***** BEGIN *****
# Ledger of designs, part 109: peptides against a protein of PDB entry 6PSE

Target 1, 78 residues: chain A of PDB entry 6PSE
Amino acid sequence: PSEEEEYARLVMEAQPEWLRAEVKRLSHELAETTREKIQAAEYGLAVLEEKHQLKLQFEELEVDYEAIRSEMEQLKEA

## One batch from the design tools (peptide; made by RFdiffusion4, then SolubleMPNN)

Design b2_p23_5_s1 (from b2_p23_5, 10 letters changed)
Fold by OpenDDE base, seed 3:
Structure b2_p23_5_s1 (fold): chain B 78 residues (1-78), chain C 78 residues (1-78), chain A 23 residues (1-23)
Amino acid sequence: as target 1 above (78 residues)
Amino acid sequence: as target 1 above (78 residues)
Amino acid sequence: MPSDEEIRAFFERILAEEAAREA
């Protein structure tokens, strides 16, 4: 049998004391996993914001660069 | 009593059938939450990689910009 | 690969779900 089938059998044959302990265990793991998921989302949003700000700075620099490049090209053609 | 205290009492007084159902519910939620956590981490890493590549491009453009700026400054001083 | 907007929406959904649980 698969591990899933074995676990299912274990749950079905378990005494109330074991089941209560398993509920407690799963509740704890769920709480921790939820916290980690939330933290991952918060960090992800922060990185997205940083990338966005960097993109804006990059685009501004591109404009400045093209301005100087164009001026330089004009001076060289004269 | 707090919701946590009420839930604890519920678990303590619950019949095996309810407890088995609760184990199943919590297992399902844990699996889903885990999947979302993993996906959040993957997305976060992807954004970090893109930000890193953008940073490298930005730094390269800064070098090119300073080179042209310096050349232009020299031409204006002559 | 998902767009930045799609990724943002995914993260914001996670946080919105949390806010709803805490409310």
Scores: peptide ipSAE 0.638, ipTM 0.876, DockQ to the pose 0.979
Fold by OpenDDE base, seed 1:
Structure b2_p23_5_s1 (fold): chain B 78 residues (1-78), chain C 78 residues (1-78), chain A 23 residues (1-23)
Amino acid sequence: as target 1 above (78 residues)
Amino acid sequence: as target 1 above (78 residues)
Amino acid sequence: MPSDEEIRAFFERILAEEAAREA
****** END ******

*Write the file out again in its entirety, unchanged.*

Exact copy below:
# Ledger of designs, part 109: peptides against a protein of PDB entry 6PSE

Target 1, 78 residues: chain A of PDB entry 6PSE
Amino acid sequence: PSEEEEYARLVMEAQPEWLRAEVKRLSHELAETTREKIQAAEYGLAVLEEKHQLKLQFEELEVDYEAIRSEMEQLKEA

## One batch from the design tools (peptide; made by RFdiffusion4, then SolubleMPNN)

Design b2_p23_5_s1 (from b2_p23_5, 10 letters changed)
Fold by OpenDDE base, seed 3:
Structure b2_p23_5_s1 (fold): chain B 78 residues (1-78), chain C 78 residues (1-78), chain A 23 residues (1-23)
Amino acid sequence: as target 1 above (78 residues)
Amino acid sequence: as target 1 above (78 residues)
Amino acid sequence: MPSDEEIRAFFERILAEEAAREA
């Protein structure tokens, strides 16, 4: 049998004391996993914001660069 | 009593059938939450990689910009 | 690969779900 089938059998044959302990265990793991998921989302949003700000700075620099490049090209053609 | 205290009492007084159902519910939620956590981490890493590549491009453009700026400054001083 | 907007929406959904649980 698969591990899933074995676990299912274990749950079905378990005494109330074991089941209560398993509920407690799963509740704890769920709480921790939820916290980690939330933290991952918060960090992800922060990185997205940083990338966005960097993109804006990059685009501004591109404009400045093209301005100087164009001026330089004009001076060289004269 | 707090919701946590009420839930604890519920678990303590619950019949095996309810407890088995609760184990199943919590297992399902844990699996889903885990999947979302993993996906959040993957997305976060992807954004970090893109930000890193953008940073490298930005730094390269800064070098090119300073080179042209310096050349232009020299031409204006002559 | 998902767009930045799609990724943002995914993260914001996670946080919105949390806010709803805490409310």
Scores: peptide ipSAE 0.638, ipTM 0.876, DockQ to the pose 0.979
Fold by OpenDDE base, seed 1:
Structure b2_p23_5_s1 (fold): chain B 78 residues (1-78), chain C 78 residues (1-78), chain A 23 residues (1-23)
Amino acid sequence: as target 1 above (78 residues)
Amino acid sequence: as target 1 above (78 residues)
Amino acid sequence: MPSDEEIRAFFERILAEEAAREA